- TX-65GZ950B − £2499
- TX-55GZ950B − £1799
The GZ1000/GZ950 don’t have any specific Dolby Atmos speaker, though the telly is Atmos compatible, however.
The only significant difference between GZ1000 and GZ950 are the stands. The GZ1000 (pictured above) has a broader, flatter stand while the GZ950 has an L-shaped look.
The GZ1000 proved itself to be a belter of premium OLED TV. If you’re after a set that can play all kinds of HDR content and features a cracking picture, the GZ1000 is one of the best OLEDs to buy.
Panasonic TV 2019 − 4K Premium LED TV
Panasonic’s flagship 4K LED keeps up pace with the OLEDs feature-wise by including the HCX Pro Intelligent processor. In Europe it’s called the GZ940, but for the UK it’s the GZ920.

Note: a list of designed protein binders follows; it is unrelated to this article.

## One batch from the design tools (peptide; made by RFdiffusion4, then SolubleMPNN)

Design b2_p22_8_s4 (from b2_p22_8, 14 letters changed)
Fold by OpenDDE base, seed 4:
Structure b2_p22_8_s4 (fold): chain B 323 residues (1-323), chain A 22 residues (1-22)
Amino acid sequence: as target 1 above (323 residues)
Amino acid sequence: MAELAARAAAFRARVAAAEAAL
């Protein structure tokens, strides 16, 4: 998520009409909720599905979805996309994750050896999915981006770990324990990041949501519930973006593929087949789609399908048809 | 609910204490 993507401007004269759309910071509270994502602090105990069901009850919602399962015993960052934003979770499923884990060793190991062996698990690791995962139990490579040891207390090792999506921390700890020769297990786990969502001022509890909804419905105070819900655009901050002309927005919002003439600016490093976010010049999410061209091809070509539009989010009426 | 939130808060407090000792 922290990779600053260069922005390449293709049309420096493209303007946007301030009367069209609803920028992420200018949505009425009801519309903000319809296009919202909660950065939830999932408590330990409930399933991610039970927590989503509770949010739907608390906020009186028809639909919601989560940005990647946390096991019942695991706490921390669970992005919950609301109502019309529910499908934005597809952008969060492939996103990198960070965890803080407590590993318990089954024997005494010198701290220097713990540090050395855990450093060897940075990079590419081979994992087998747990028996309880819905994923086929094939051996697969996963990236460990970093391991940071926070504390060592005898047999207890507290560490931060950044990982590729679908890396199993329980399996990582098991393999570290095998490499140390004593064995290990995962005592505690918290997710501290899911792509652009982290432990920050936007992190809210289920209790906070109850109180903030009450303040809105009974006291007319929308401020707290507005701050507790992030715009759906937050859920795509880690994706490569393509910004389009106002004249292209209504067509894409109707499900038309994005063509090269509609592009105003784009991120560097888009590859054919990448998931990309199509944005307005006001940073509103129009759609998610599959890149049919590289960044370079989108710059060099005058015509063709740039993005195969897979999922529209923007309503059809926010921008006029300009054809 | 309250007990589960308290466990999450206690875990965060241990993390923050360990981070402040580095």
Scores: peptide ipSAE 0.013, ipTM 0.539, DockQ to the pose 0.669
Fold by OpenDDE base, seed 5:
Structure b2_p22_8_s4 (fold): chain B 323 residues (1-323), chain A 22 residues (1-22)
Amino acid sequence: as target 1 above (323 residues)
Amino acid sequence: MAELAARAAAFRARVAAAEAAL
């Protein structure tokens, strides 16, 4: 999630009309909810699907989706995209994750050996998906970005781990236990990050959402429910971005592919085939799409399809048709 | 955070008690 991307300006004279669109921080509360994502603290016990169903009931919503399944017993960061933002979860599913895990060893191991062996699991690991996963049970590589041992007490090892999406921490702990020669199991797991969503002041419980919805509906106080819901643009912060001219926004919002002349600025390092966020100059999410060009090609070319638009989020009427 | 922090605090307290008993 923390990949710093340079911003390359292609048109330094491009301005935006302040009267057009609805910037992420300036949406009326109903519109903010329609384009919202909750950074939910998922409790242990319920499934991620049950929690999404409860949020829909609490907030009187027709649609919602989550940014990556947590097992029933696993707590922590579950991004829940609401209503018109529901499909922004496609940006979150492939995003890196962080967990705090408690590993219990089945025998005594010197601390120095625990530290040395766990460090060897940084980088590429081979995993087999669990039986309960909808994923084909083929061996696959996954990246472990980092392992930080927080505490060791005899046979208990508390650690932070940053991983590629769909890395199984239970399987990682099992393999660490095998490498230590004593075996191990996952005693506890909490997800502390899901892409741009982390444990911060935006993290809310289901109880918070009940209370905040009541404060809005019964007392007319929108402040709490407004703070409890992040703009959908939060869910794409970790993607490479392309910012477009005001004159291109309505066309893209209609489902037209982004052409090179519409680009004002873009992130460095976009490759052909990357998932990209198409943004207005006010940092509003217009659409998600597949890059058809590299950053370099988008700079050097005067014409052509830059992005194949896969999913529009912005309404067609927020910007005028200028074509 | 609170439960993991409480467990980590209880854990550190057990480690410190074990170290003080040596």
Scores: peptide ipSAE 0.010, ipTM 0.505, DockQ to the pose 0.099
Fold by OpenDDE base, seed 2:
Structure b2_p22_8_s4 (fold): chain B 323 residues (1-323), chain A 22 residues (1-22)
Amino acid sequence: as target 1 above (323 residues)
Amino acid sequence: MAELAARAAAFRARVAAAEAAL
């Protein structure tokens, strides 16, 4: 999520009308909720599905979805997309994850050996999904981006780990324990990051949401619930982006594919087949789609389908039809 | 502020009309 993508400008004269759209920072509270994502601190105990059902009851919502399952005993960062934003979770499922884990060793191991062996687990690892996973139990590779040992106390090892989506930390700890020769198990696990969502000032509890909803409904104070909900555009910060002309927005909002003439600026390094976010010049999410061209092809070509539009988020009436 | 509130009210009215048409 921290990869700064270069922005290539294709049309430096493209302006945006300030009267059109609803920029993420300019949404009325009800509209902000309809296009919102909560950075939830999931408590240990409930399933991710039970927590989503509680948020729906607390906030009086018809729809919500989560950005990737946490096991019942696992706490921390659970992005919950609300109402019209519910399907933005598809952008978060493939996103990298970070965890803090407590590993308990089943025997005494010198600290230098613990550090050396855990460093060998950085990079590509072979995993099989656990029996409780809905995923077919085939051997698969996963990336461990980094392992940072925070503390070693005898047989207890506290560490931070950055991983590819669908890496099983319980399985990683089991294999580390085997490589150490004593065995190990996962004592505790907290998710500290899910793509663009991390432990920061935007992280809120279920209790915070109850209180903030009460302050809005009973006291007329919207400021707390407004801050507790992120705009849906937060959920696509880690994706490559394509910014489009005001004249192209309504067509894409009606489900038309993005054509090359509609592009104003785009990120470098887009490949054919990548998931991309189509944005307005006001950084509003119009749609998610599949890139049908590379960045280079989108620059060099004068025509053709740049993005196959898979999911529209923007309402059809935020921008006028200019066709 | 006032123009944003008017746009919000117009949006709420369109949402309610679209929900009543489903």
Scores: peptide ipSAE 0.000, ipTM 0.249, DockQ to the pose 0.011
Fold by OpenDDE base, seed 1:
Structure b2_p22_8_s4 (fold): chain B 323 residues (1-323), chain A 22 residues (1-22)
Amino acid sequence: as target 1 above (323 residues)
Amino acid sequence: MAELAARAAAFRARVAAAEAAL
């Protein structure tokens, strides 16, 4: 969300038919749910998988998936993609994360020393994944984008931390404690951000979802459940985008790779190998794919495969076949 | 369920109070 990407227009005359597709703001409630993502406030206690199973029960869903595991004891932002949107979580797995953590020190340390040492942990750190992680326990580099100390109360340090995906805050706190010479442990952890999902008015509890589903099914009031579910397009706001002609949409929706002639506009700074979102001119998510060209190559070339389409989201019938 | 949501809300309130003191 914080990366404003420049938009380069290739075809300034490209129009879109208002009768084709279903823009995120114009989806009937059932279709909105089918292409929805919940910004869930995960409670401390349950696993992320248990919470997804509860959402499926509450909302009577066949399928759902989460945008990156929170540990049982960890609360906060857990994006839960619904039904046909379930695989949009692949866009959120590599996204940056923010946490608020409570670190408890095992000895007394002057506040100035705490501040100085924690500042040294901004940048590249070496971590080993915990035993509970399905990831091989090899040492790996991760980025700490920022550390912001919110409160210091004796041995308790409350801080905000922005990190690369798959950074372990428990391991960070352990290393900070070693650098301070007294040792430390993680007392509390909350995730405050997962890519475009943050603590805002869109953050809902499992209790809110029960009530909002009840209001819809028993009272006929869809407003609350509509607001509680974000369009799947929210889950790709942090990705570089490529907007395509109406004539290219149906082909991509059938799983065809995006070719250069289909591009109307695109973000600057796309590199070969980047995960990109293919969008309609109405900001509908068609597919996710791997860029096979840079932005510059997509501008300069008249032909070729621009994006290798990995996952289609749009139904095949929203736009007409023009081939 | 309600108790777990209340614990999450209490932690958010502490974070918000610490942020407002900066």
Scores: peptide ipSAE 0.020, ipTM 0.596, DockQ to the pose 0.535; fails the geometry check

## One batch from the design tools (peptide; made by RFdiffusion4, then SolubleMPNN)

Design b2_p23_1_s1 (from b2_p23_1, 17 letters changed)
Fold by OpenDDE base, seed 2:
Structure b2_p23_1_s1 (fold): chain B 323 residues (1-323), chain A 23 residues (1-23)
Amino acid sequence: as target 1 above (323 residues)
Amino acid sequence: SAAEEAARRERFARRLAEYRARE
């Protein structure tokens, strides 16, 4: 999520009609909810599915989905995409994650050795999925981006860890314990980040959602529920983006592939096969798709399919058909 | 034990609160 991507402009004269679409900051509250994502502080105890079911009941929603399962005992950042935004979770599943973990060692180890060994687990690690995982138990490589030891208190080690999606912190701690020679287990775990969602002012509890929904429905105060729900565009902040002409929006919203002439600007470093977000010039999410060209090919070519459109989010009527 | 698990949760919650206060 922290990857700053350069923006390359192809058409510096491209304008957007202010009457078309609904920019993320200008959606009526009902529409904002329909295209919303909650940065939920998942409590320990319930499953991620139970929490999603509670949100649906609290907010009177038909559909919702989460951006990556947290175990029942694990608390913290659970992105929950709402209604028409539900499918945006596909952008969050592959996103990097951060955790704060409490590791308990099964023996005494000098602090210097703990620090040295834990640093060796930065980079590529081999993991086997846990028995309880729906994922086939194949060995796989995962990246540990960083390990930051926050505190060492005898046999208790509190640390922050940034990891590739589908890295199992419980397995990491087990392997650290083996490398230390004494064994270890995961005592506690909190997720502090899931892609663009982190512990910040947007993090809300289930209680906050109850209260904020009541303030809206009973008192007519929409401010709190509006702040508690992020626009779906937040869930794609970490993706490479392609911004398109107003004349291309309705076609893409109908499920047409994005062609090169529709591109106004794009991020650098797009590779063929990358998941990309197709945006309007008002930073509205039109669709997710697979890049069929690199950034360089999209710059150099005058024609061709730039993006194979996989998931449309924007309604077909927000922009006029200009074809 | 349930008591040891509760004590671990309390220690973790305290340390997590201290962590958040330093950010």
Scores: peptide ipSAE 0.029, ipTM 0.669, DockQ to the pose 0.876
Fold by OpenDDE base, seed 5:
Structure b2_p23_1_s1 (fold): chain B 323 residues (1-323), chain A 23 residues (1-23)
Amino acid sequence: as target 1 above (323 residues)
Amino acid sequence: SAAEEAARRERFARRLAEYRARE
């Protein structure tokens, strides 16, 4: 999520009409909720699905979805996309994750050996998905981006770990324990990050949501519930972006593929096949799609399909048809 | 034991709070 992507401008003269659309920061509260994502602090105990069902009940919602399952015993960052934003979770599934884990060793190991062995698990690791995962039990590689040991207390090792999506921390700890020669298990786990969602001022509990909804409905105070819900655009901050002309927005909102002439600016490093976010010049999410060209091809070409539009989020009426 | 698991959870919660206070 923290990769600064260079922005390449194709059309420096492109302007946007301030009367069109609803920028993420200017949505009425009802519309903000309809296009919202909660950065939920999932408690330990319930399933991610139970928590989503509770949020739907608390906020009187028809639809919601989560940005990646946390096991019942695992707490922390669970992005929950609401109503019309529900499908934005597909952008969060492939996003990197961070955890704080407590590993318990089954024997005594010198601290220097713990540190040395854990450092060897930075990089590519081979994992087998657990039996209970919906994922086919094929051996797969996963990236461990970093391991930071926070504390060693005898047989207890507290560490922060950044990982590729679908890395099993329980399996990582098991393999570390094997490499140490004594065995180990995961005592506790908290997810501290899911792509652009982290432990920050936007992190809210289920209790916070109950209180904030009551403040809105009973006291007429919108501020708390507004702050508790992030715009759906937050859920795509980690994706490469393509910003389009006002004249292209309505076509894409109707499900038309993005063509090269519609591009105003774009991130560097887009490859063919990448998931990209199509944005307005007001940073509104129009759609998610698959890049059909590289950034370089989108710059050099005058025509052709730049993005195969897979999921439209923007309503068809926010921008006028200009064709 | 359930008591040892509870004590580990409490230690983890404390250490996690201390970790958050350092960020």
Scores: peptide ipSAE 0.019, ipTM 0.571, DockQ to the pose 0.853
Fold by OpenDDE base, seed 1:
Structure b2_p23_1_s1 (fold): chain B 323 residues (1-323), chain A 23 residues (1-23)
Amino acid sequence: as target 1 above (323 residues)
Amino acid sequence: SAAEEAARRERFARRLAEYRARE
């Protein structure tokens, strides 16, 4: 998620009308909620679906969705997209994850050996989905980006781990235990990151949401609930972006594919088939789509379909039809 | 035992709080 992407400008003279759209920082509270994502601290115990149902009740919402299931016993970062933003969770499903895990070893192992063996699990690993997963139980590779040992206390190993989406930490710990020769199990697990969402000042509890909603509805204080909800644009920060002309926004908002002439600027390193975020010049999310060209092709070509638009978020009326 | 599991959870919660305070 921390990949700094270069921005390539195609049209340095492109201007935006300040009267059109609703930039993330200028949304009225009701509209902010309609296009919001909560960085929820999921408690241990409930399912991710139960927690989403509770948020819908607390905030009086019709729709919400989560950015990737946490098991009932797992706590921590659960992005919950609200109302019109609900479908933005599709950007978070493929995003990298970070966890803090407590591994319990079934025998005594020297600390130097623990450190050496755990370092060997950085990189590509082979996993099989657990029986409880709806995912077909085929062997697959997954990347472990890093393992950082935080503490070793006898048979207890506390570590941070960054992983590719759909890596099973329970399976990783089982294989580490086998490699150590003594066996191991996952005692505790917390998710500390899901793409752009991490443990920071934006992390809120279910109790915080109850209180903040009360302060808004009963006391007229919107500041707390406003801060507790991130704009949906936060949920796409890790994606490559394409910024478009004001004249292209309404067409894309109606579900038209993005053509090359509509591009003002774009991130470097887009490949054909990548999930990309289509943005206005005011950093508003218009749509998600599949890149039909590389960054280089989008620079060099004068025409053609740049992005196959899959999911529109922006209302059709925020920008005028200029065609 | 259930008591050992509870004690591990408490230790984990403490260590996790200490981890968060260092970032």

There are no Dolby Atmos speakers, but again, it is Atmos compatible. The stand also takes a different stance, with the GZ920 having four legs. It’s only available in 75-inches.
It’s on the GX800 where the feature set starts to fall. There’s no HCX Pro Intelligent processor, just the 2018 HCX Processor instead.
Otherwise it’s more or less has the same features seen in the premium TVs. The stand is different, with the GX800 standing on a central pedestal that’s designed with cable management in mind and for placing a compatible Panasonic soundbar on.
This was the first Panasonic TV we reviewed in 2019 and it still ranks as one of the best, especially in the mid-range area. It’s competitively priced, with a good HDR performance. But the big standout is Dolby Vision and HDR10+, ushering in a “mid-range screen that sets a new benchmark for price and performance”.
The GX700 omits Dolby Vision, Atmos and the HCX processor. There’s also no support for voice assistants or the My Home Screen smart platform. You still get HDR10+ and Freeview Play, with My Home Screen replaced by the Web Browser smart platform.